‘Liverpool and Manchester United not worth £4bn – because they are not in London’
The businessman responsible for the Fenway Sports Group era at Anfield has questioned the £4 billion-plus asking prices for Liverpool and Manchester United – because they lack London postcodes.
Sir Martin Broughton, a high-flying executive and former chairman at Liverpool, says his experience bidding for Chelsea last summer proved that many billionaires have a preference for clubs in the capital.
In an interview with Telegraph Sport, Broughton says he toyed with the prospect of helping with investment at Liverpool after FSG enlisted investment bankers to test the market, but added: "I would question whether they'll [United and Liverpool] get the kind of prices they floated."
Liverpool's Boston-based ownership engaged US investment banks Goldman Sachs and Morgan Stanley last year to facilitate the search for outside investment.
Unlike a potential April deadline for the sale of United, Tom Werner, who succeeded Broughton as chairman, says there is "no urgency and no timeframe".
Broughton, a former top executive with British Airways and British American Tobacco, is encouraging FSG to pursue only a minority shareholder because the current owners are "a difficult act to follow".
"Liverpool will be best off taking in co-investors to ensure the current owners can work alongside them and be satisfied that these are the right people," said the 75-year-old, who has published his memoirs Whenever I Hear That Song. "As I understand it, they [FSG] are interested to see what the market reaction is. They could be willing sellers. They could be willing to have investors, but if they carry on owning it, that's fine too. That's my understanding of their position."
Broughton, who has his own sports investment company, has not been sought out by Werner or JW Henry for his advice around the deal. However, he did weigh up involvement in speaking to investors. "I did say to them at the outset that I might get involved," Broughton added. "I never asked for any financial information. I did one or two inquiries with people that I thought might be interested but it didn't go any further. So now I'm just looking at it with a keen interest."
Broughton, a life-long Chelsea fan, served as an independent Liverpool chairman between April 10 and October 13, 2010. He was appointed with a remit to sell the club as the hated previous owners, Tom Hicks and George Gillett, had their leveraged investments badly hit by the financial downturn.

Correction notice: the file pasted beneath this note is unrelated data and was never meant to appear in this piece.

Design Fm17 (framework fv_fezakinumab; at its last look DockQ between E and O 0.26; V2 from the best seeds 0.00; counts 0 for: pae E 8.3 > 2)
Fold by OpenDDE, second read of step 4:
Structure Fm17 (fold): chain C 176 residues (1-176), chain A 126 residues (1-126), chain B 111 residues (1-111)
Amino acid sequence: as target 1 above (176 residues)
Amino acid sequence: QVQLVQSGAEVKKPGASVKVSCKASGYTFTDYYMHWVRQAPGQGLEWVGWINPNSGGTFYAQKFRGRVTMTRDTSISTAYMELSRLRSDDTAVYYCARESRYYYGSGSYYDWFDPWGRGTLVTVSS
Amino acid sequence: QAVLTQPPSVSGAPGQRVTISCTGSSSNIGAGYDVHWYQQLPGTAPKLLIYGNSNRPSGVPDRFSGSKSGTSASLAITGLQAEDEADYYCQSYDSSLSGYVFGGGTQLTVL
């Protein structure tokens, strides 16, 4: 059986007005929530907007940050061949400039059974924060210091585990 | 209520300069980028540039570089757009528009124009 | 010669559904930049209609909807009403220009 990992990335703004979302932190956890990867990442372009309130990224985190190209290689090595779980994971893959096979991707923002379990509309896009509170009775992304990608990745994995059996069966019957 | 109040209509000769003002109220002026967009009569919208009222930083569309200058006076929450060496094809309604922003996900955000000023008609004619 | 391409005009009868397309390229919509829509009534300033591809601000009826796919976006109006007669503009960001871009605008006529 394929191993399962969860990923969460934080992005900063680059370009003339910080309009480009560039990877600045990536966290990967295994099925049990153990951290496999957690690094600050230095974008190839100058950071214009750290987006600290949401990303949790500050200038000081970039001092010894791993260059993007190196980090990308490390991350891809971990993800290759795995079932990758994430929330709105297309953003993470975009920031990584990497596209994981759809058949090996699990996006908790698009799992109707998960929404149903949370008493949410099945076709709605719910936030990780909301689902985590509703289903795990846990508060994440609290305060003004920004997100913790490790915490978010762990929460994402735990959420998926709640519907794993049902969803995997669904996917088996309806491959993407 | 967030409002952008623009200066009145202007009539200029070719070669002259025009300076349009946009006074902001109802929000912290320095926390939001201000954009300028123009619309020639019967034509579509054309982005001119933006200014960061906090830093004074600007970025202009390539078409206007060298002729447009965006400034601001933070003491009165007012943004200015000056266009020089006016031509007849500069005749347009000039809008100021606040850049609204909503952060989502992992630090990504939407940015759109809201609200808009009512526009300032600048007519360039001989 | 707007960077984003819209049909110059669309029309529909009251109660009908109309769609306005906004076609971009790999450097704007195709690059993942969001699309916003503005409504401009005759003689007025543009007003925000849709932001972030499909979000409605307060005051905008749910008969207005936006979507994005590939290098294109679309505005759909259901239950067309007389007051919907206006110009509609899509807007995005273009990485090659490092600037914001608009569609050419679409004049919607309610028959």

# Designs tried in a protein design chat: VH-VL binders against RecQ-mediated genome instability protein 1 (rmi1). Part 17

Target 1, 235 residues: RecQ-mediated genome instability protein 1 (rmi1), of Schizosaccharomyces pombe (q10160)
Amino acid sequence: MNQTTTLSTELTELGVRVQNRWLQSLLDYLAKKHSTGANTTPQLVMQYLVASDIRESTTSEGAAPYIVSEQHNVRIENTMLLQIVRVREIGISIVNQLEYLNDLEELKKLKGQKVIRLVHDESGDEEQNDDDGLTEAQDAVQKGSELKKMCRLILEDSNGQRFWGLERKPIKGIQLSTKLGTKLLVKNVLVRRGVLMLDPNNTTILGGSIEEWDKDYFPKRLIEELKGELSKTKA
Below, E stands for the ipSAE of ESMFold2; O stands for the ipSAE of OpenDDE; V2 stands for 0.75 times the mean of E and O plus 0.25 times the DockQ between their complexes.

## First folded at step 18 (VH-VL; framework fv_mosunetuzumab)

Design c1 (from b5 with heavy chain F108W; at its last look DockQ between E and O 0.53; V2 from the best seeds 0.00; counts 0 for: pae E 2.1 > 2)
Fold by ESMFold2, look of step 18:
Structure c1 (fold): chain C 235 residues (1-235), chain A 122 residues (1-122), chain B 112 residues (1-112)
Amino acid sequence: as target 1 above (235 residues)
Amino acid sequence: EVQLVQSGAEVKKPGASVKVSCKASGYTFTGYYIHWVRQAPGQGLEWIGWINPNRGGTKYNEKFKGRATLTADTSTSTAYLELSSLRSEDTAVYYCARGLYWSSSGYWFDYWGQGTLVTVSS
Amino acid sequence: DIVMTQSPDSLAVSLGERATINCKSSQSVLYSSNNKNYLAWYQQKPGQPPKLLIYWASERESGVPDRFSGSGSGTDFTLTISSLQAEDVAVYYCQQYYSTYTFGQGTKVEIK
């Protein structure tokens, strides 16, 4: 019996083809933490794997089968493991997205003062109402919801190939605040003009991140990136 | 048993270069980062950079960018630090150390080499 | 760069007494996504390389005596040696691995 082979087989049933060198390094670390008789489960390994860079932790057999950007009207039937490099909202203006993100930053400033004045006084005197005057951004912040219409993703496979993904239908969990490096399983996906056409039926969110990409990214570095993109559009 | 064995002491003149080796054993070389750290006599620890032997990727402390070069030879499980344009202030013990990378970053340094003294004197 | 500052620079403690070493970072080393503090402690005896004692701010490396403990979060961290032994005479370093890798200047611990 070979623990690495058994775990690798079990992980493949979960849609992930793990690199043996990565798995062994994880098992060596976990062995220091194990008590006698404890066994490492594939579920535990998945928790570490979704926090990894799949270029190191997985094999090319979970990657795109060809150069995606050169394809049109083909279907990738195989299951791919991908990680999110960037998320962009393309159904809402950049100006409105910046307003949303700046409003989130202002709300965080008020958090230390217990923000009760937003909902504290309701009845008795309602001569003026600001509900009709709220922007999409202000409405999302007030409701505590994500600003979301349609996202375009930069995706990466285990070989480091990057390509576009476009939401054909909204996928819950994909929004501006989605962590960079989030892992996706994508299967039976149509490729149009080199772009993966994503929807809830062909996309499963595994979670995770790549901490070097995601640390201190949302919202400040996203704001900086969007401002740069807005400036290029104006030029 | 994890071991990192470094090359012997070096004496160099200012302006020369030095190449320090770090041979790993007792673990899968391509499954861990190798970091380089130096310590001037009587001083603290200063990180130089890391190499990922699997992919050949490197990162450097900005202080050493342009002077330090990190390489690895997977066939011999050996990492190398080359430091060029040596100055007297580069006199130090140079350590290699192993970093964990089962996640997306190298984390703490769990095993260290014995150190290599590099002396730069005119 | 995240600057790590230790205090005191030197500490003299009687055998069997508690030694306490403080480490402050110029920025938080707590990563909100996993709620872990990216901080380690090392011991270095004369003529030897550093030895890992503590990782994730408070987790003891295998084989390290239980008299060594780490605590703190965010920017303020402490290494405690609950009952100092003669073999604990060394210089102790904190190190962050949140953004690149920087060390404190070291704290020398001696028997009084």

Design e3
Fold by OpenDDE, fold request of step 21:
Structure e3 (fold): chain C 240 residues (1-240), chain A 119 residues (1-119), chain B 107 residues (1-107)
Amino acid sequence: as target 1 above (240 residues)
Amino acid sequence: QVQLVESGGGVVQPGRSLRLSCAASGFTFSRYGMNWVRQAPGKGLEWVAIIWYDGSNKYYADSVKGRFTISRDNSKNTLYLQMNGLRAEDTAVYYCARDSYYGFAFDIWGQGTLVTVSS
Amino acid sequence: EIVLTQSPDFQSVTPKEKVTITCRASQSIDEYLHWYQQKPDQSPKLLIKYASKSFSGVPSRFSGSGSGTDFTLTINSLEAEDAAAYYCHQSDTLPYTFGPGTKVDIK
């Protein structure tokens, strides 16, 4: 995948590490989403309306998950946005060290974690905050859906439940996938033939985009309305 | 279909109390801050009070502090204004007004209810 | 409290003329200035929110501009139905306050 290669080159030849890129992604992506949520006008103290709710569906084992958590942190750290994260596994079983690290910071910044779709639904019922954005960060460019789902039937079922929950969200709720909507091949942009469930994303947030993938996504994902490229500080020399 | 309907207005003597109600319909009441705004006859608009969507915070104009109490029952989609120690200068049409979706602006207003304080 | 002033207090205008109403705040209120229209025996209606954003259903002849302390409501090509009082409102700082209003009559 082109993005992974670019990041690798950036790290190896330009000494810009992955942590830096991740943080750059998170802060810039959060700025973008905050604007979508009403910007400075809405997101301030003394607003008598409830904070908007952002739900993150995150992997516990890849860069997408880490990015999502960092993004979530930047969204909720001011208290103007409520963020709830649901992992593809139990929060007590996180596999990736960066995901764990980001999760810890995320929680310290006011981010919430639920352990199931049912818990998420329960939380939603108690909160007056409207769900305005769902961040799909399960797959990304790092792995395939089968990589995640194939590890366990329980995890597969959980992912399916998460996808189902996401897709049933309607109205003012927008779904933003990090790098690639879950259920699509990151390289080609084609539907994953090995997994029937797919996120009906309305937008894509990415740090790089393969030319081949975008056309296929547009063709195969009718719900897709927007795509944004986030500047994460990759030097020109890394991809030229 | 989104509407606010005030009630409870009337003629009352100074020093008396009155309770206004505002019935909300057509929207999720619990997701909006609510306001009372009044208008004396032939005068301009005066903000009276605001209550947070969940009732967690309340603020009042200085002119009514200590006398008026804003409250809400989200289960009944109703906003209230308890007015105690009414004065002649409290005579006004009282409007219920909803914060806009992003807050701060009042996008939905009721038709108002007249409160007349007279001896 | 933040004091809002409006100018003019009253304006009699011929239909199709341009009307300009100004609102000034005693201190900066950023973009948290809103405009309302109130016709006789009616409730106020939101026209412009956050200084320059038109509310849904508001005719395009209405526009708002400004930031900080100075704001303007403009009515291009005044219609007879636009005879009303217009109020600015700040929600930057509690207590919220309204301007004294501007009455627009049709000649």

Broughton and the rest of the board won the right to sell the club to New England Sports Ventures (NESV) – now FSG – in a High Court case against Hicks and Gillett. The current owners secured the club for a sum of £300 million – less than the asking price – thanks to Broughton's court victory.
Almost 13 years on, he says both Liverpool and United have taken an "opportunistic" approach to testing whether there is now a market. It is unclear exactly how much FSG would sell Liverpool for, but the Glazers are understood to want upwards of £5bn for United.
"I would question whether they'll get the kind of prices that they floated," Broughton said, after narrowly missing out in the race to buy Chelsea last year. Broughton was many Chelsea fans' choice as a lifelong fan, with support from Lord Coe, who had thrown his weight behind the offer.
However, he believes his plan to install himself as chairman rather than invite Bruce Buck into the role may have initially counted against him. Buck ultimately stood down as chairman in June last year but he remained a "senior adviser" as he was succeeded by Todd Boehly, who bid successfully to buy the club from Roman Abramovich.
Broughton has doubts that United and Liverpool are attracting the same type of interest that Chelsea did last year. So far only Sir Jim Ratcliffe – another failed Chelsea bidder – has gone public with attempts to buy United, although there is known to be interest in America and the Middle East ahead of formal bids next week.
"With Chelsea – and I think Arsenal and Tottenham would fall into the same category – the people we spoke to tended to be overseas billionaires who had a pad in London and the pad in London was in Knightsbridge or Kensington, Chelsea or something," Broughton explained. "So when they came to London, they went to Chelsea. They were football fans, and they were Chelsea fans... they're not going to be bidders for Liverpool or Manchester United because they've got a pad in London and they're not planning to move their pad to Manchester or Liverpool. So it's a different type of buyer to the ones that we were looking for with our consortium."
The sales of United and Liverpool offer dramatically contrasting legacies, Broughton added. "I personally think John Henry and Tom Werner are not just very good owners, but keen to have a good legacy and want to make sure that we're passing it to good owners.
"In a sense, they had the benefit of taking over from people that the fans hated. So they had everything in their favour as long as they did what they said they were going to do, which the did – they had the following wind. They're a difficult act to follow. To be a better owner than Fenway is quite difficult. At United, it's more like the old Liverpool situation. Fans will be so pleased. Whoever buys it will have the following wind."
Whenever I Hear That Song, by Martin Broughton, is published by Nine Elms Books, priced £20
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